Sign Up For Card Player's Newsletter And Free Bi-Monthly Online Magazine


Poker Training

Newsletter and Magazine

Sign Up

Find Your Local

Card Room


Returning To Live Poker After The Pandemic: Part 1

by Steve Zolotow |  Published: Jul 28, 2021


Card Player Magazine, available in print and online, covers poker strategy, poker news, online and casino poker, and poker legislation. Sign up today for a digital subscription to access more than 800 magazine issues and get 26 new issues per year!

Normally my poker routine consists of pot-limit Omaha at Aria, no-limit hold’em at Bellagio, and a handful of events each summer at the World Series of Poker. All of that was unavailable during COVID.

My wife and I spent most of the pandemic, close to a year and a half, self-quarantined in a relatively small space. We have never been TV watchers, but suddenly we were caught up in a variety of series. (I could go on a fine rant on how bad most American TV series are, but that’s a little far away from my topic.) I also started to study and play a lot of bridge and poker online.

Online poker is almost a completely different game than live poker. I have always felt live reads and tells were a big part of the game, but now they were gone. In their place was a HUD, a Heads Up Display for those of you who are uninitiated. I chose PokerTracker, and I’ve been happy with it, although I might not be making as full use of it as I should. It tells me in great detail what each regular opponent has done in a variety of situations in real time, while I’m playing.

I have been playing this game for close to 70 years, but modern poker and game theory have uncovered many new concepts. Renowned futurist Alvin Toffler once predicted that “the illiterate of the 21st century will not be those who cannot read and write, but those who cannot learn, unlearn, and relearn.” During all this time playing, I had picked up a lot of bad habits that needed to be corrected.

I wanted to spend a lot of time studying, especially no-limit hold’em, for both tournaments and cash games. PokerTracker is also a great tool for studying hands you’ve played. You can review all your hands, and even sort them into specific categories like continuation bets on the turn or big blind vs a raise. The internet has made available a lot of great poker content.

My top recommendation is Jonathan Little’s There is also a lot of great study material on,,, and If you enjoy watching players actually playing, while listening to expert commentary, PokerGO is the best option, but you can also search YouTube for a lot of readily-available content.

Lastly, there is some great software for hand analysis, like PioSOLVER and ICMizer. While I haven’t really leaped into using them, I have two friends/coaches (Matt Affleck and Justin Saliba) who have provided me with some output.

I started playing on Americas Cardroom and some other sites, and my actual playing result was a small loss (perhaps somewhat due to experimentation and the implementation of new strategies and tactics.)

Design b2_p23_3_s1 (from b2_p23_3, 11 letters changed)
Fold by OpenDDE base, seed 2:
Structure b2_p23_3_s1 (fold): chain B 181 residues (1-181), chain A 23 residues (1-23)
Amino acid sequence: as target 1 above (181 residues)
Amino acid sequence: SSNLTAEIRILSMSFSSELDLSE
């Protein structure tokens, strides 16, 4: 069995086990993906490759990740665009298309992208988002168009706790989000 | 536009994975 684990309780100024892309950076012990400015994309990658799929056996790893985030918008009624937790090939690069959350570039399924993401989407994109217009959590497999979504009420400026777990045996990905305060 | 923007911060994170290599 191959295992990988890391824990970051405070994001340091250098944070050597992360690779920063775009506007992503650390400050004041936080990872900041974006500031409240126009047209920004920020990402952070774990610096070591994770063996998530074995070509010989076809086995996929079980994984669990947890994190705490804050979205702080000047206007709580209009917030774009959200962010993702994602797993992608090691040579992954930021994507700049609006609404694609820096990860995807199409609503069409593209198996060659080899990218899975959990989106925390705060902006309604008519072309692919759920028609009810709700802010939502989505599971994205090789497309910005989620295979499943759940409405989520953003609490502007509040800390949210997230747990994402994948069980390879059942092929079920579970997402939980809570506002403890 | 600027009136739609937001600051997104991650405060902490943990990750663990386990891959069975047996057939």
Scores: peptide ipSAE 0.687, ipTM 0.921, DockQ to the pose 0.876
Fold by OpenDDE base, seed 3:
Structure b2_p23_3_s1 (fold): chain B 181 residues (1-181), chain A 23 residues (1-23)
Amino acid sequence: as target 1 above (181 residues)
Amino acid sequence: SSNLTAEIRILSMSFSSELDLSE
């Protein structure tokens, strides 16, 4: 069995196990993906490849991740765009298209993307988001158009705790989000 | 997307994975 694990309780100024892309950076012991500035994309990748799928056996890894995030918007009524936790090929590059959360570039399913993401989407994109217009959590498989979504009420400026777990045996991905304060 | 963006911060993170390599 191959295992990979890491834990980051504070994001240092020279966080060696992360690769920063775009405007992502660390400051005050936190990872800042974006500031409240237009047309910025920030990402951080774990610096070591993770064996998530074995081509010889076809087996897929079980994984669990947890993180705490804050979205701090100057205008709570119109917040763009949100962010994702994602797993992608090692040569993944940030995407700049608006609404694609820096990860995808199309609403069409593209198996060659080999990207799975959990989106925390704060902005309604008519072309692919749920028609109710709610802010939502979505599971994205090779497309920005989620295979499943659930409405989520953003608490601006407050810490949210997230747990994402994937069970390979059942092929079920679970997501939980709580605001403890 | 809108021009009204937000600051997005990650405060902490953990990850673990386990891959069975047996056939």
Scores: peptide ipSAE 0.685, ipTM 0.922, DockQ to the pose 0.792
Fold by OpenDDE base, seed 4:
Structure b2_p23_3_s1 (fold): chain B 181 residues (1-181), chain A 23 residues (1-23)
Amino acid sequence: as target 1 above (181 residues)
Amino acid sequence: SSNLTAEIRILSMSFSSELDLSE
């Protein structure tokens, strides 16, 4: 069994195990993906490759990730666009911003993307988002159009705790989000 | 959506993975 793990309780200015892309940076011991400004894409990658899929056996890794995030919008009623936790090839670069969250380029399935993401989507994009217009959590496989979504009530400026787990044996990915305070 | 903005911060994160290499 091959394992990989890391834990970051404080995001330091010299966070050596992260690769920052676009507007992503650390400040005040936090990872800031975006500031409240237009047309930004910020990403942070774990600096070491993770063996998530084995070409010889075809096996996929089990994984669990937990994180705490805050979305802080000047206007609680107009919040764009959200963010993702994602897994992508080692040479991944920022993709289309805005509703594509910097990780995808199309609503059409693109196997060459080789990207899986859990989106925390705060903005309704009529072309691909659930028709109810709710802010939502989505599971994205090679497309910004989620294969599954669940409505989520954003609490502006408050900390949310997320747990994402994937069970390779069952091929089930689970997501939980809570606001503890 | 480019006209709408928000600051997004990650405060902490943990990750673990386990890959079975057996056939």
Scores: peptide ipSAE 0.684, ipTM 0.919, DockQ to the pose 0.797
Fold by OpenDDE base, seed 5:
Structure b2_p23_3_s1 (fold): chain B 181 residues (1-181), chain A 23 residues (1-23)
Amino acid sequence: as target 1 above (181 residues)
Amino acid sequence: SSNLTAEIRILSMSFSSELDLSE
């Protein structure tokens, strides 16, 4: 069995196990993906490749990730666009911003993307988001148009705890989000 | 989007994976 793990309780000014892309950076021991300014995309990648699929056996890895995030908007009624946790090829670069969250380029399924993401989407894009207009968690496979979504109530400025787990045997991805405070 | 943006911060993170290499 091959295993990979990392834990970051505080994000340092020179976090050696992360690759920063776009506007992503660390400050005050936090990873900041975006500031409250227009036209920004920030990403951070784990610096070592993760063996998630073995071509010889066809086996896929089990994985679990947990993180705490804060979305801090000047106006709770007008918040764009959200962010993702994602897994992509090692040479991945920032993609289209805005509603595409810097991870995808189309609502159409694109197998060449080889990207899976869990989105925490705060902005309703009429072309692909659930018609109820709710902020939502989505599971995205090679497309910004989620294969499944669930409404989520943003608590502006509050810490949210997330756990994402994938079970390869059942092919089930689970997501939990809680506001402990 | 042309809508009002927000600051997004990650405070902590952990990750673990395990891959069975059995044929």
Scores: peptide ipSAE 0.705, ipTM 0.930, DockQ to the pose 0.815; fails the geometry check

I also had two somewhat accidental brilliancies that provided a big windfall. The first was getting involved with Bitcoin for financial transactions on ACR. Somehow my timing was flawless, and I made a big profit there. I assumed that I wouldn’t be alone in wanting to play a lot of online poker, so I also decided to invest in PokerStars, whose stock traded in Canada as The Stars Group. Within a few months of my investment, they were acquired by Flutter Entertainment, resulting in another nice profit.

After I was vaccinated and the pandemic seemed to be winding down, I was ready to return to live poker. I endured a few sessions at Aria and Bellagio behind plexiglass partitions. In May, even those started to be removed.

Since much of my online play and study had focused on tournaments, I wanted to play some live events. The US Poker Open in the PokerGO studio at Aria was on deck, consisting of a series of $10,000 buy-in events, followed by a $25,000 and a $50,000 event. These events were by no means soft, and promised to be filled with the best tournament players in the world.

I decided I could afford to play somewhere around three to five of the $10,000 tournaments, looking at it as more of a learning opportunity than as a plus-equity venture. My modest goal was to break even, while observing what these sharks did and learn from them.

In my next column, I’ll reveal how I did (Editor’s Spoiler: Pretty damn good!) and discuss some of the hands involved. ♠

Steve ZolotowSteve ‘Zee’ Zolotow, aka The Bald Eagle, is a successful gamesplayer. He has been a full-time gambler for over 35 years and has two WSOP bracelets. He can be found at some major tournaments and playing in cash games in Vegas. When escaping from poker, he hangs out in his bars on Avenue A in New York City – The Library near Houston and Doc Holliday’s on 9th St. are his favorites.